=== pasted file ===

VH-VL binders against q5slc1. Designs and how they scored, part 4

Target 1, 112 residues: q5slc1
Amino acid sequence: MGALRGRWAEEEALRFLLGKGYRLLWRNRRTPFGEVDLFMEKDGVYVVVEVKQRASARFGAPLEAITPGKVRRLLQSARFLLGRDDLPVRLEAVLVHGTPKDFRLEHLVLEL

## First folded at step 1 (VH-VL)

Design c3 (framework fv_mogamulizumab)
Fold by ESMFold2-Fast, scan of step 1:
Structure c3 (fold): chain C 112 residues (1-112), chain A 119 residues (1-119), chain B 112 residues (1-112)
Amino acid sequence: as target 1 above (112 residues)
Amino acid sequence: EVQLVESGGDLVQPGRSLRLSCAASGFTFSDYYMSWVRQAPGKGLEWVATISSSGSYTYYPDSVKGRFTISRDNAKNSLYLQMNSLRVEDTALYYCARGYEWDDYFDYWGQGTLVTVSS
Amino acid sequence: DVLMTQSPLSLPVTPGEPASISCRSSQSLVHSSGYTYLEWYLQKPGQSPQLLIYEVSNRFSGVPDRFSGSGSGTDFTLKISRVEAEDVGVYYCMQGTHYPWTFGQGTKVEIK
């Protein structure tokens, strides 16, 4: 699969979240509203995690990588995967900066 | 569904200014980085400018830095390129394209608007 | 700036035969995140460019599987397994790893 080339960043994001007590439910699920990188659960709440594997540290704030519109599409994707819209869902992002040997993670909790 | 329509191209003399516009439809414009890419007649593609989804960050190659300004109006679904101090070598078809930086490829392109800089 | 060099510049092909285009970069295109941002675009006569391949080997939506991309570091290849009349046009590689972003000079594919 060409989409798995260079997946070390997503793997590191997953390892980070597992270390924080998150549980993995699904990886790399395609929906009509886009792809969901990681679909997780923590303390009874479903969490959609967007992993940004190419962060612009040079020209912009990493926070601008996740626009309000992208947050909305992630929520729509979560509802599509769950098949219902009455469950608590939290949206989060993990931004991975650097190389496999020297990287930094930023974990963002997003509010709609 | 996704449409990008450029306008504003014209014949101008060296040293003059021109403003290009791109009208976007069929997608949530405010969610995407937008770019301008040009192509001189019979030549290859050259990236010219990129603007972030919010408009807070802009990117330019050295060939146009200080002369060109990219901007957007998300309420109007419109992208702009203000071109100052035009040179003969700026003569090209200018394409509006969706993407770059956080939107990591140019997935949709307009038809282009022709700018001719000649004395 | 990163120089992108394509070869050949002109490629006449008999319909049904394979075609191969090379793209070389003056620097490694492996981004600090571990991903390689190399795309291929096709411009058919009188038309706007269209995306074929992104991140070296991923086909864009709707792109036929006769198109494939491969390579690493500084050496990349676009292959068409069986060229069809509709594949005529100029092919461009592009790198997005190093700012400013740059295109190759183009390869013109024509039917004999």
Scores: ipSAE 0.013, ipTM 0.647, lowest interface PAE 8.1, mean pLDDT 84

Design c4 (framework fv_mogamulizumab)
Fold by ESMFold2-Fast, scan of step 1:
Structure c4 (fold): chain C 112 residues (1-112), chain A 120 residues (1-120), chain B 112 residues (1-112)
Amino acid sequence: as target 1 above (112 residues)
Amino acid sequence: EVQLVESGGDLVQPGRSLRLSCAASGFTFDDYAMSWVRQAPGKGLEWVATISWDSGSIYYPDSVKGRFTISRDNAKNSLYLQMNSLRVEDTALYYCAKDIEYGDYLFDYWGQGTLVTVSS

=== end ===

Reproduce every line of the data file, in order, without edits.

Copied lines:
VH-VL binders against q5slc1. Designs and how they scored, part 4

Target 1, 112 residues: q5slc1
Amino acid sequence: MGALRGRWAEEEALRFLLGKGYRLLWRNRRTPFGEVDLFMEKDGVYVVVEVKQRASARFGAPLEAITPGKVRRLLQSARFLLGRDDLPVRLEAVLVHGTPKDFRLEHLVLEL

## First folded at step 1 (VH-VL)

Design c3 (framework fv_mogamulizumab)
Fold by ESMFold2-Fast, scan of step 1:
Structure c3 (fold): chain C 112 residues (1-112), chain A 119 residues (1-119), chain B 112 residues (1-112)
Amino acid sequence: as target 1 above (112 residues)
Amino acid sequence: EVQLVESGGDLVQPGRSLRLSCAASGFTFSDYYMSWVRQAPGKGLEWVATISSSGSYTYYPDSVKGRFTISRDNAKNSLYLQMNSLRVEDTALYYCARGYEWDDYFDYWGQGTLVTVSS
Amino acid sequence: DVLMTQSPLSLPVTPGEPASISCRSSQSLVHSSGYTYLEWYLQKPGQSPQLLIYEVSNRFSGVPDRFSGSGSGTDFTLKISRVEAEDVGVYYCMQGTHYPWTFGQGTKVEIK
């Protein structure tokens, strides 16, 4: 699969979240509203995690990588995967900066 | 569904200014980085400018830095390129394209608007 | 700036035969995140460019599987397994790893 080339960043994001007590439910699920990188659960709440594997540290704030519109599409994707819209869902992002040997993670909790 | 329509191209003399516009439809414009890419007649593609989804960050190659300004109006679904101090070598078809930086490829392109800089 | 060099510049092909285009970069295109941002675009006569391949080997939506991309570091290849009349046009590689972003000079594919 060409989409798995260079997946070390997503793997590191997953390892980070597992270390924080998150549980993995699904990886790399395609929906009509886009792809969901990681679909997780923590303390009874479903969490959609967007992993940004190419962060612009040079020209912009990493926070601008996740626009309000992208947050909305992630929520729509979560509802599509769950098949219902009455469950608590939290949206989060993990931004991975650097190389496999020297990287930094930023974990963002997003509010709609 | 996704449409990008450029306008504003014209014949101008060296040293003059021109403003290009791109009208976007069929997608949530405010969610995407937008770019301008040009192509001189019979030549290859050259990236010219990129603007972030919010408009807070802009990117330019050295060939146009200080002369060109990219901007957007998300309420109007419109992208702009203000071109100052035009040179003969700026003569090209200018394409509006969706993407770059956080939107990591140019997935949709307009038809282009022709700018001719000649004395 | 990163120089992108394509070869050949002109490629006449008999319909049904394979075609191969090379793209070389003056620097490694492996981004600090571990991903390689190399795309291929096709411009058919009188038309706007269209995306074929992104991140070296991923086909864009709707792109036929006769198109494939491969390579690493500084050496990349676009292959068409069986060229069809509709594949005529100029092919461009592009790198997005190093700012400013740059295109190759183009390869013109024509039917004999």
Scores: ipSAE 0.013, ipTM 0.647, lowest interface PAE 8.1, mean pLDDT 84

Design c4 (framework fv_mogamulizumab)
Fold by ESMFold2-Fast, scan of step 1:
Structure c4 (fold): chain C 112 residues (1-112), chain A 120 residues (1-120), chain B 112 residues (1-112)
Amino acid sequence: as target 1 above (112 residues)
Amino acid sequence: EVQLVESGGDLVQPGRSLRLSCAASGFTFDDYAMSWVRQAPGKGLEWVATISWDSGSIYYPDSVKGRFTISRDNAKNSLYLQMNSLRVEDTALYYCAKDIEYGDYLFDYWGQGTLVTVSS